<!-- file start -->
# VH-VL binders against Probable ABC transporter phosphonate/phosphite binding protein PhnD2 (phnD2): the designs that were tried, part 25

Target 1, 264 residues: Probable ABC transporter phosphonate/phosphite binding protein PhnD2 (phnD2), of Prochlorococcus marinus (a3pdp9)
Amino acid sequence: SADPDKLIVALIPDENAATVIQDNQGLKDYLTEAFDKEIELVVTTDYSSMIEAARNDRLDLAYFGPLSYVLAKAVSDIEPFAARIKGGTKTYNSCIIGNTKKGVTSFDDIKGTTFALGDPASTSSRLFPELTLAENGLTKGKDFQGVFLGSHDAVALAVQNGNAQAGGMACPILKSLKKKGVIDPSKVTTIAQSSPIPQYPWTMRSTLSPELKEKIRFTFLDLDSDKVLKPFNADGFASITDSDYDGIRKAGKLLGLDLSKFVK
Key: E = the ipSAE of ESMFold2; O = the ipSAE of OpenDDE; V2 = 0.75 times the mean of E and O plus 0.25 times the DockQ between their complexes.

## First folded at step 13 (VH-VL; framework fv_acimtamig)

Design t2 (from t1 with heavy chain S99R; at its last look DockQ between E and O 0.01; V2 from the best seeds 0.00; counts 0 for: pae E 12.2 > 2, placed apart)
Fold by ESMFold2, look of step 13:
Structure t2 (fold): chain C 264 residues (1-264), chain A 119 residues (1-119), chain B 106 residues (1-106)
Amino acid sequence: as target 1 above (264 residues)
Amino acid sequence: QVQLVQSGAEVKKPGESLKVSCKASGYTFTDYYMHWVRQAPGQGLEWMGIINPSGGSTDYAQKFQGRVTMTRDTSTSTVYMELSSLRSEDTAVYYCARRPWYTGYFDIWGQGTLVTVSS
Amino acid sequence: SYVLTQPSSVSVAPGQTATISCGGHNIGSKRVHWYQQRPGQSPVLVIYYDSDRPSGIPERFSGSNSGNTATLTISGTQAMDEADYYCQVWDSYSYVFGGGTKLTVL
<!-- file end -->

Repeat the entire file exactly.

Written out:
# VH-VL binders against Probable ABC transporter phosphonate/phosphite binding protein PhnD2 (phnD2): the designs that were tried, part 25

Target 1, 264 residues: Probable ABC transporter phosphonate/phosphite binding protein PhnD2 (phnD2), of Prochlorococcus marinus (a3pdp9)
Amino acid sequence: SADPDKLIVALIPDENAATVIQDNQGLKDYLTEAFDKEIELVVTTDYSSMIEAARNDRLDLAYFGPLSYVLAKAVSDIEPFAARIKGGTKTYNSCIIGNTKKGVTSFDDIKGTTFALGDPASTSSRLFPELTLAENGLTKGKDFQGVFLGSHDAVALAVQNGNAQAGGMACPILKSLKKKGVIDPSKVTTIAQSSPIPQYPWTMRSTLSPELKEKIRFTFLDLDSDKVLKPFNADGFASITDSDYDGIRKAGKLLGLDLSKFVK
Key: E = the ipSAE of ESMFold2; O = the ipSAE of OpenDDE; V2 = 0.75 times the mean of E and O plus 0.25 times the DockQ between their complexes.

## First folded at step 13 (VH-VL; framework fv_acimtamig)

Design t2 (from t1 with heavy chain S99R; at its last look DockQ between E and O 0.01; V2 from the best seeds 0.00; counts 0 for: pae E 12.2 > 2, placed apart)
Fold by ESMFold2, look of step 13:
Structure t2 (fold): chain C 264 residues (1-264), chain A 119 residues (1-119), chain B 106 residues (1-106)
Amino acid sequence: as target 1 above (264 residues)
Amino acid sequence: QVQLVQSGAEVKKPGESLKVSCKASGYTFTDYYMHWVRQAPGQGLEWMGIINPSGGSTDYAQKFQGRVTMTRDTSTSTVYMELSSLRSEDTAVYYCARRPWYTGYFDIWGQGTLVTVSS
Amino acid sequence: SYVLTQPSSVSVAPGQTATISCGGHNIGSKRVHWYQQRPGQSPVLVIYYDSDRPSGIPERFSGSNSGNTATLTISGTQAMDEADYYCQVWDSYSYVFGGGTKLTVL